As the Gilching-based company Mynaric announced on Thursday, May 12, 2022, its CONDOR optical communications terminal is to be launched to the International Space Station ISS as early as fall 2022. It will enter service on the "Bartolomeo External Payload and Science Hosting Facility," which is attached to ESA's Columbus laboratory. The aim of this mission is to demonstrate the product's capabilities in low-Earth orbit.
The external ISS platform Bartolomeo is located on the forward external side of the Columbus module. It was brought to the space station and installed in April 2020 during the SpaceX CRS-20 mission ( launched March 6, 2020 at 23:50 EST, March 7, 2020 at 05:50 CET). Bartolomeo was developed by Airbus, for which the group spent about 40 million euros, according to the German Aerospace Center (DLR). To refinance the project, Airbus is acting as a service provider, offering an "all-in-one mission service" for payloads as small as 3U (10 x 10 x 30 cm, approx. 3kg). This includes technical support for the preparation of the payload. But Airbus also takes care of the launch and installation, operation and data transfer, and optionally the return to Earth.
Signing of contract for laser communication demonstration
In order to be able to use the external laboratory built in Germany, Mynaric and Airbus U.S. Space & Defense, Inc. signed a corresponding contract. In the process, the space laser specialist has secured a prime location: CONDOR will be positioned to have a clear view of the Earth and into space. According to the company, this provides "excellent conditions for testing and demonstrating a range of laser communications applications" (Mynaric). This "pole position" will enable the demonstration of applications such as those expected later. This is because the laser terminals will be used to transmit data both between satellites and between orbit and Earth.
By using the Bartolomeo platform to host our solution, we plan to showcase and, in time, offer our customers an extended range of demonstration and experimental mission scenarios. This experience will further help them explore the utility of our products, refine and accelerate various deployment strategies for laser communications technology at large and build our operational heritage in space.Tim Deaver, Vice President Strategic Solutions, Mynaric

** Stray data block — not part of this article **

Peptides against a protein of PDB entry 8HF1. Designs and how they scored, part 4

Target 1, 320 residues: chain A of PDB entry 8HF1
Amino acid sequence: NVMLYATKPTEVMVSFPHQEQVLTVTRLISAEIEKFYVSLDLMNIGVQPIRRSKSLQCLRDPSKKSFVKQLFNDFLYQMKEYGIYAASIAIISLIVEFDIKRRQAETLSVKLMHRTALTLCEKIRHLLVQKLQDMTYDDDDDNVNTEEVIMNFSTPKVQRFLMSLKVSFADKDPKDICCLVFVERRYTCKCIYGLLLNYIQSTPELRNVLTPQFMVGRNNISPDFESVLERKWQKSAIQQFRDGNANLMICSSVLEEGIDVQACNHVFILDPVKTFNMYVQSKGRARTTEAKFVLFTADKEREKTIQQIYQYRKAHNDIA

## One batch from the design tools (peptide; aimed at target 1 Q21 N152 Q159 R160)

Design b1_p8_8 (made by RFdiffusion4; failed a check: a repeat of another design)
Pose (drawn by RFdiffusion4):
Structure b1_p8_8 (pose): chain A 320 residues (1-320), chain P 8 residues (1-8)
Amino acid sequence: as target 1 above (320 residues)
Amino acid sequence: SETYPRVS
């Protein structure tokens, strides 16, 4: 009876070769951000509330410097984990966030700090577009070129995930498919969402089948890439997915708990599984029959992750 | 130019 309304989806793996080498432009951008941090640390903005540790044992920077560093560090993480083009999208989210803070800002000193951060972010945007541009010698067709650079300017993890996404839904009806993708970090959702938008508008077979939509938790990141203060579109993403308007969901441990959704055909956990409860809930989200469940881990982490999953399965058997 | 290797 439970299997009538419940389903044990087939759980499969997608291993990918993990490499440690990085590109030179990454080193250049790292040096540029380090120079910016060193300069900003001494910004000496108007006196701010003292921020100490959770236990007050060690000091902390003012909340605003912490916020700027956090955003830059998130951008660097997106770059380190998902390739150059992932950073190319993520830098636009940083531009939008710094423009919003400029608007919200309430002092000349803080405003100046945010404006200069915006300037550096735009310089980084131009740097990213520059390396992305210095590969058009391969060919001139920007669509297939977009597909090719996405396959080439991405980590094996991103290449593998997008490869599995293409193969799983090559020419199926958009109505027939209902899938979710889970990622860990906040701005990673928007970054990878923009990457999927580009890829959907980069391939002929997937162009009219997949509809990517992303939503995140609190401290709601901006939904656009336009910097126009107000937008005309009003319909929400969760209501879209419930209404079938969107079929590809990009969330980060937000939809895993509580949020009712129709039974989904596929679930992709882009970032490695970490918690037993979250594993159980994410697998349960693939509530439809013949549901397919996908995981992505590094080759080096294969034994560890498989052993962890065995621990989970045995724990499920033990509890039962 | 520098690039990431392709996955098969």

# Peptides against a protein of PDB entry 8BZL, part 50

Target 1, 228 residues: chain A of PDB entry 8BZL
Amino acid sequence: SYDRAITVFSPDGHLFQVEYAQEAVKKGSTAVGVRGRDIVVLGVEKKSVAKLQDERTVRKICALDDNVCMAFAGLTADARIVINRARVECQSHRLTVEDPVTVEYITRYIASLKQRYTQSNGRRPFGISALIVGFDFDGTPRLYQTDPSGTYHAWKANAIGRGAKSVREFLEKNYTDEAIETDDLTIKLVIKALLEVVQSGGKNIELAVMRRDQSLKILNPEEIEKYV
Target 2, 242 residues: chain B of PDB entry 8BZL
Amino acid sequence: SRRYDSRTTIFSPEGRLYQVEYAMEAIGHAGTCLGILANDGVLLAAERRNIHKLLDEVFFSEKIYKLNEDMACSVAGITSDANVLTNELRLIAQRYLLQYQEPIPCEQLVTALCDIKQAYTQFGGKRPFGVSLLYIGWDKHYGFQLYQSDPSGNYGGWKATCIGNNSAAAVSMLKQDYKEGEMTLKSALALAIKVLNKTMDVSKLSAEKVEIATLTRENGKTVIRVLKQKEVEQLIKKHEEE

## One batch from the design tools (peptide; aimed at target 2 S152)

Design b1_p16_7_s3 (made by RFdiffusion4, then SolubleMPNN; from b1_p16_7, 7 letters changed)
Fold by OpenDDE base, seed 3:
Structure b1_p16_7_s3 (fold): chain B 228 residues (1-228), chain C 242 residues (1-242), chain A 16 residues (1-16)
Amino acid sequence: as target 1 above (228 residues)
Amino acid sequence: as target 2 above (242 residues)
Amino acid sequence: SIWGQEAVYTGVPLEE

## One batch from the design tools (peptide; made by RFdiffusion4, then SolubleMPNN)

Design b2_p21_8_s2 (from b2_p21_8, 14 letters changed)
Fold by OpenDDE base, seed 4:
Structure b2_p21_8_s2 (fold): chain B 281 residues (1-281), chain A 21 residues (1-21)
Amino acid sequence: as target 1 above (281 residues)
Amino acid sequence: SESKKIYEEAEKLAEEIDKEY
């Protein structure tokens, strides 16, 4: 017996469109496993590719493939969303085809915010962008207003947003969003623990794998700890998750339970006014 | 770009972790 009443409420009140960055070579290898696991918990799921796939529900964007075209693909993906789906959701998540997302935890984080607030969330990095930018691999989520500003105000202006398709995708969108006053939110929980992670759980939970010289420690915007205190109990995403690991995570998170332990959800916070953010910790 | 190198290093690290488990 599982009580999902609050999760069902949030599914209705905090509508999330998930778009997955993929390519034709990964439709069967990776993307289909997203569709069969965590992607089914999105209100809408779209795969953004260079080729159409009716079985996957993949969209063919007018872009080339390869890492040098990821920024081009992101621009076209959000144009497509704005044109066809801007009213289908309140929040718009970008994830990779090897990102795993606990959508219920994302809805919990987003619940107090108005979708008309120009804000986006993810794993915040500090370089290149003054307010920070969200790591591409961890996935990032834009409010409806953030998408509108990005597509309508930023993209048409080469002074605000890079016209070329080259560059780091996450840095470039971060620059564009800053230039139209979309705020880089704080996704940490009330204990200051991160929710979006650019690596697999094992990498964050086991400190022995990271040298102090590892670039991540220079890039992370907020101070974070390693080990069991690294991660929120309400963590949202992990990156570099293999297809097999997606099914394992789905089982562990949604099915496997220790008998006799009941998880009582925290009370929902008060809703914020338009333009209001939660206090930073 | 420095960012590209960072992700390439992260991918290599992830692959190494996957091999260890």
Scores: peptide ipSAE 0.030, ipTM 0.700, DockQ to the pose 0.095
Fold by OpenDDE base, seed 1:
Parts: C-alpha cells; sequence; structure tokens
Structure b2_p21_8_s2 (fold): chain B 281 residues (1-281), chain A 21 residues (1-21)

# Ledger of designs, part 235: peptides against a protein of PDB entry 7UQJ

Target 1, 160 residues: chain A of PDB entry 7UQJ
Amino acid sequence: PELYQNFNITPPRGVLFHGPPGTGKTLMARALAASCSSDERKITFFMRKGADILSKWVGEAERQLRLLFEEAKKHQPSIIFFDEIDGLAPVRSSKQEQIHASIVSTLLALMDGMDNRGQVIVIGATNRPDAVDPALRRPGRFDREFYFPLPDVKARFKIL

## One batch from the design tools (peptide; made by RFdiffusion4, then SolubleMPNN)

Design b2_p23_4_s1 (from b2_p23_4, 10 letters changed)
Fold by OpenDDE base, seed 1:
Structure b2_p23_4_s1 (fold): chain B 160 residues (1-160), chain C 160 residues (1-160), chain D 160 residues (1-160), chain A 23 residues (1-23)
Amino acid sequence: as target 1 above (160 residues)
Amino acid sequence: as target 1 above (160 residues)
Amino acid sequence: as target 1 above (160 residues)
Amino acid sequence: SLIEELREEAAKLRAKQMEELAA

Faster and more secure data transmission - also for military applications
With the demonstration mission on the ISS, Mynaric aims to offer its customers an expanded range of experimental mission scenarios. In addition, the terminals should be able to meet the Space Development Agency's interoperability standard for optical communications. This imposes conditions on a satellite constellation for military use. According to the plans and concepts, 300 to more than 500 satellites will be in a low earth orbit (LEO) of 750 km to 1,200 km altitude. When the constellation is fully deployed, 95% of locations on Earth will have at least two satellites in view at any given time, and 99% will have at least one. Equipped with Optical Inter-Satellite Links (OISL) such as Mynaric's CONDOR, the satellite network's performance is expected to increase significantly. As SDA writes on its website, the combination of low orbit and OISL simultaneously reduces data transmission times and transmission losses. This is especially "considered critical for tracking time-sensitive targets in today's warfighting environment" (SDA).
Surprising, but not unexpected
In this respect, the signing of the contract between Mynaric and Airbus U.S. Space & Defense, Inc. is a surprise in terms of timing, but not in terms of content. After all, Airbus U.S. has been a partner of the U.S. government for many years. Among the company's national security-focused customers, Airbus is firmly established with satellites, laser communications and rotorcraft as well as fixed-wing aircraft. As a German start-up, Mynaric would actually be excluded from US defense contracts. This is because only technology "made in the USA" may be used. However, a look at Mynaric's management team reveals a strong connection to the United States. In addition to CEO Bulent Altan, there are two former high-ranking SpaceX employees in key positions, including Hans Koenigsmann. In addition, the company, which is headquartered in Gilching (Munich), has also had offices in Los Angeles (California, and Washington, D.C.) for some time.